BMC Medical Ethics BMC series – open, inclusive and trusted 2016 17:50
Authors: Minsu Ock, Hyun Joo Kim, Min-Woo Jo, Sang-il Lee
“Experience with open disclosure and its study are restricted to certain western countries. In addition, there are concerns that open disclosure may be less suitable in non-western countries. The present study explored and compared the in-depth perceptions of the general public and physicians regarding open disclosure in Korea.”
Find article here.
NSW Law Reform Commission, news 12 July 2016
“On 30 June 2016 we released Background Paper: Review of the Guardianship Act 1987. …The Background Paper is the first in a series of papers that we will be releasing and provides an overview of guardianship law in NSW. …We have also created a survey which corresponds with the Background Paper. The survey is a way to express your opinions about guardianship arrangements in NSW without making a formal submission.”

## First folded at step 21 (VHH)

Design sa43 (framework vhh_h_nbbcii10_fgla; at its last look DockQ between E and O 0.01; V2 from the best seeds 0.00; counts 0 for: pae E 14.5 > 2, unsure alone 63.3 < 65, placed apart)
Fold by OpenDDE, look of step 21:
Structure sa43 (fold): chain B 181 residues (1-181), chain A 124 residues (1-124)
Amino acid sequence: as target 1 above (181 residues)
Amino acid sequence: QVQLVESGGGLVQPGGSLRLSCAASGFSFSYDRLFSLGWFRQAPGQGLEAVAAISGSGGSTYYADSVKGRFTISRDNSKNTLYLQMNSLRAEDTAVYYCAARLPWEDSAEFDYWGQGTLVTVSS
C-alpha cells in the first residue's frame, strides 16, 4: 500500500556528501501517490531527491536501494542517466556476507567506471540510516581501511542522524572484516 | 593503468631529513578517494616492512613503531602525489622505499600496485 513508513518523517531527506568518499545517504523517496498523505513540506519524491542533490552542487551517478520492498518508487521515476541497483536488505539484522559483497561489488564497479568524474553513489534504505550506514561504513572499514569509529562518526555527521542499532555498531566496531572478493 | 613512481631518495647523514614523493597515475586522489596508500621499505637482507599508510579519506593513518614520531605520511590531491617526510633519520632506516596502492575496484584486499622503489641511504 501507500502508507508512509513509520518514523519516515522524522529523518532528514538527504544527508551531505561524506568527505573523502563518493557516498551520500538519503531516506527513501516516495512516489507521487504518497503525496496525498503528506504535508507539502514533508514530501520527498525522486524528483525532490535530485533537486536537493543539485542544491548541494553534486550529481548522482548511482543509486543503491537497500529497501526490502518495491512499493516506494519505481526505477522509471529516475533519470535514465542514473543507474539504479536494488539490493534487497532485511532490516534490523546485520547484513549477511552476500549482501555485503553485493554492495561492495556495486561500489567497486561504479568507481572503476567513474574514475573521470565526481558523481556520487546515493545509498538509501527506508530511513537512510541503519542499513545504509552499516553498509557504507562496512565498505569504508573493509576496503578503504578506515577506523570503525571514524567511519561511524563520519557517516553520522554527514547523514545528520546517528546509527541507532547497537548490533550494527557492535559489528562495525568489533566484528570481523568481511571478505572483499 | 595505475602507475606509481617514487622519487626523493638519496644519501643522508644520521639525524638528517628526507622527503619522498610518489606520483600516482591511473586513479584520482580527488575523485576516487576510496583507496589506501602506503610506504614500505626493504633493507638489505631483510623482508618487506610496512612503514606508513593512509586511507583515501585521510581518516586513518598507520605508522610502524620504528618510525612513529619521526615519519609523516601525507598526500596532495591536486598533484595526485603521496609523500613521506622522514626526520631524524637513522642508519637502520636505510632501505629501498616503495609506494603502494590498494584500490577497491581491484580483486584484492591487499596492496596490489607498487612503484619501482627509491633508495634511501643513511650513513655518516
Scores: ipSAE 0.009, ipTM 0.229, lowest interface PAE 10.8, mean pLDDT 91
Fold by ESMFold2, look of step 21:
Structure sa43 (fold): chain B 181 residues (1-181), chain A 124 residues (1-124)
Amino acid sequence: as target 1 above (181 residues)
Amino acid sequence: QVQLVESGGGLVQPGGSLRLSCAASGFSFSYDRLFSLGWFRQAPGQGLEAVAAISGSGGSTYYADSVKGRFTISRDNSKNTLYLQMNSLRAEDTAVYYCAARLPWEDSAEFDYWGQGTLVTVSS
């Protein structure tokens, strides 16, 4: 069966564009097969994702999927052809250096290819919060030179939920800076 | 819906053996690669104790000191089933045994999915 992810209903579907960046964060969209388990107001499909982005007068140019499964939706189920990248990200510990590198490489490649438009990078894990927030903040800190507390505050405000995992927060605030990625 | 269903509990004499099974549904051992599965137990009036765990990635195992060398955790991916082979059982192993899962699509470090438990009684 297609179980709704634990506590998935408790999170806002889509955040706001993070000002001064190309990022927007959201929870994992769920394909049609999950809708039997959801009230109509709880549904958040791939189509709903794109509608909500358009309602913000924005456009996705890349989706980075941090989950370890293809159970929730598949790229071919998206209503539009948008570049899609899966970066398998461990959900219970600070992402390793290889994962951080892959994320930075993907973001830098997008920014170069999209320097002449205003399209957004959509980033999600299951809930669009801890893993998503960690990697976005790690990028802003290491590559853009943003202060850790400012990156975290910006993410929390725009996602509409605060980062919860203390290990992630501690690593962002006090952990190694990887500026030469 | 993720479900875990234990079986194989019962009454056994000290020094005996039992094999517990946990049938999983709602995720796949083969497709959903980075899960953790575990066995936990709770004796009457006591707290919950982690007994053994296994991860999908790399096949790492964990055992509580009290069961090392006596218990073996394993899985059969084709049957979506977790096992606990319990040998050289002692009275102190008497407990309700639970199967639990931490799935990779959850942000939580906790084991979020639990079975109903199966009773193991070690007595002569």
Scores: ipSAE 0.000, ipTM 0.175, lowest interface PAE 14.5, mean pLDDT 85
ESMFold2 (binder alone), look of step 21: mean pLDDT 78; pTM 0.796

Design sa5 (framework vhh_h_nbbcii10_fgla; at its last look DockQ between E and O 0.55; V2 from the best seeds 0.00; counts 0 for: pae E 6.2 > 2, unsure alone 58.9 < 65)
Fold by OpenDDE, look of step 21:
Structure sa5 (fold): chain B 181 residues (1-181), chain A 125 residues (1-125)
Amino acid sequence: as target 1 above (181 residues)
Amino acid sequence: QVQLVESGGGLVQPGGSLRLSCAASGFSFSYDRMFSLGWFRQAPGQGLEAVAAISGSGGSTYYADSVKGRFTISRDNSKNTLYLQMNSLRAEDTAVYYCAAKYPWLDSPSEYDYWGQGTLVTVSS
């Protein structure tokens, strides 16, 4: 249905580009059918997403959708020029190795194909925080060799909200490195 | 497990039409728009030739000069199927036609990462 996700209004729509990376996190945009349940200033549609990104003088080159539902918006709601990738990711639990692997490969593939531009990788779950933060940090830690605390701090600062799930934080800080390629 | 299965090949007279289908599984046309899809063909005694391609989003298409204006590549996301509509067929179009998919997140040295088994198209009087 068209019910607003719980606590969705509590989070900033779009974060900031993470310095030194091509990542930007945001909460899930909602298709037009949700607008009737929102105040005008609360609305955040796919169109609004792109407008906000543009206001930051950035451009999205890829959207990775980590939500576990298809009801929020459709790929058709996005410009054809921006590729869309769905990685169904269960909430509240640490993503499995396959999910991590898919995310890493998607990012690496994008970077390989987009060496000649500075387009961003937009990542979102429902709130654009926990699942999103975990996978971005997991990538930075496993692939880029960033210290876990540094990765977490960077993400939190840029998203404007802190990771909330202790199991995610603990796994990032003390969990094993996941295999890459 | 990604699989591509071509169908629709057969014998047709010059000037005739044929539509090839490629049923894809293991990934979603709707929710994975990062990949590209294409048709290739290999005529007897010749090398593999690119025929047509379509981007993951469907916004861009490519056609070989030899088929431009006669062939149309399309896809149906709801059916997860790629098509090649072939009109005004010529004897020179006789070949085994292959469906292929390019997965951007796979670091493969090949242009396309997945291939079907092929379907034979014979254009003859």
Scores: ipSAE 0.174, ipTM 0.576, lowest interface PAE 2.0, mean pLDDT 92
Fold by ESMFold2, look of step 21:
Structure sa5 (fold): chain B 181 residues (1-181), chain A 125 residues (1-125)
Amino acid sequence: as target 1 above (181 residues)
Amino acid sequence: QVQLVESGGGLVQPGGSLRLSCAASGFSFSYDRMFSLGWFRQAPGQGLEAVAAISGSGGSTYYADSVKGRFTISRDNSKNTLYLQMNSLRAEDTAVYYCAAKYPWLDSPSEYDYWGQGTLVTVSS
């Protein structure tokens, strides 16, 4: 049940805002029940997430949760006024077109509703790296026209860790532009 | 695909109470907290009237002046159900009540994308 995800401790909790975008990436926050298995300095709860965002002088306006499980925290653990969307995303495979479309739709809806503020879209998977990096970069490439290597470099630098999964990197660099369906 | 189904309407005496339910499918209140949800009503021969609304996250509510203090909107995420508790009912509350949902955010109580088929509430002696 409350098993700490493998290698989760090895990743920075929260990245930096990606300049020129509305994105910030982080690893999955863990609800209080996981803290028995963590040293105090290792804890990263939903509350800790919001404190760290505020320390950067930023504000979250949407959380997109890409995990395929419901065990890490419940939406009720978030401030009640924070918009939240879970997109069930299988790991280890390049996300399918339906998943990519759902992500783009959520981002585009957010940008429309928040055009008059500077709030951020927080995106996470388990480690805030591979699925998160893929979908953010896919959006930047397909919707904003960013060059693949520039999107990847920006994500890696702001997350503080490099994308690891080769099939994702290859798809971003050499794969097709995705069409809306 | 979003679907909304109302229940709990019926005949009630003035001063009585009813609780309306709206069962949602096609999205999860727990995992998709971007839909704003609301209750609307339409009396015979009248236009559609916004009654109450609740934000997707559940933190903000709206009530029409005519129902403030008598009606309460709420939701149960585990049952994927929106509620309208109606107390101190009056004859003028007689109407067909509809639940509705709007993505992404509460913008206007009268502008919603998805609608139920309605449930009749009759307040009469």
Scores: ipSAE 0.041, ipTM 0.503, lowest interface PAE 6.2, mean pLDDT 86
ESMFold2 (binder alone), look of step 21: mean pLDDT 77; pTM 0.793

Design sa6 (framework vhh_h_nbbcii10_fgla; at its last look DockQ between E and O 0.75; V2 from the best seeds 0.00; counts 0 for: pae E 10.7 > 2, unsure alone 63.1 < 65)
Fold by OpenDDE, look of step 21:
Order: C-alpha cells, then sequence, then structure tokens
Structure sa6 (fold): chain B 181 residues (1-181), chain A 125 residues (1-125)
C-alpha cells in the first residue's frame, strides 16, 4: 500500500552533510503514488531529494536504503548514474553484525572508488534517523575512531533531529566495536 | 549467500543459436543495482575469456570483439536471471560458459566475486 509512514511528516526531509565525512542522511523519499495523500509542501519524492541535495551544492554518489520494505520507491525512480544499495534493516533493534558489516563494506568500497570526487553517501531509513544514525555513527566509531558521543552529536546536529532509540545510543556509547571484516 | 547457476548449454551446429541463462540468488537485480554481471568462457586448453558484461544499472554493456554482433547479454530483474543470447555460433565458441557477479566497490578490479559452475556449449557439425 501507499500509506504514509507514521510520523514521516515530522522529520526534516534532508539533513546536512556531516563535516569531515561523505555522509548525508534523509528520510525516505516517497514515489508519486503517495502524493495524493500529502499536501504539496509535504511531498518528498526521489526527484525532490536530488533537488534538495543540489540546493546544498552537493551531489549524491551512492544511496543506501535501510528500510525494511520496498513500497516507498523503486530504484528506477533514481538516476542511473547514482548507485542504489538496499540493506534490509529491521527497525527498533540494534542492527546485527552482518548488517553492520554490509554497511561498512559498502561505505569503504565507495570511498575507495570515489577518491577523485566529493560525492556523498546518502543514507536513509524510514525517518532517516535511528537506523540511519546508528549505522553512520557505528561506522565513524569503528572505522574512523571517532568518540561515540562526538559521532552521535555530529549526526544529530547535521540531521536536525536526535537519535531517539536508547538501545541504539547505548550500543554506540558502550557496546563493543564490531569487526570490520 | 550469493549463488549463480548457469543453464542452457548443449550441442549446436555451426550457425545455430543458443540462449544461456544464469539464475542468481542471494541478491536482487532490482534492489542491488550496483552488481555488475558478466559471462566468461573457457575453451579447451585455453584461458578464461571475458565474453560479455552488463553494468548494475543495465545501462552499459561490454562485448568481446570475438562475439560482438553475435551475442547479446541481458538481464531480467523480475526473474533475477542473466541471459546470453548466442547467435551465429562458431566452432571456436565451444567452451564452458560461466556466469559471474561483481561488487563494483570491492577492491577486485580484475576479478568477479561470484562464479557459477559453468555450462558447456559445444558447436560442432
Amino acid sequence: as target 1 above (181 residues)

Find paper and survey here.
SMH, 28 June 2016
Author: Julia Medew
“Inadequate medical care, hospital delays and poor resuscitation procedures are contributing to hundreds of infant deaths in Victorian hospitals, disturbing new data shows. A state government report that dwarfs the recent baby death scandal at Bacchus Marsh Hospital reveals 281 deaths between 2008 and 2013 involved “contributing factors” including inadequate clinical monitoring, misinterpretation of tests and delayed caesarean procedures.”
Find article here.
CMAJ, online 13 June 2016
Author: Laura Eggertson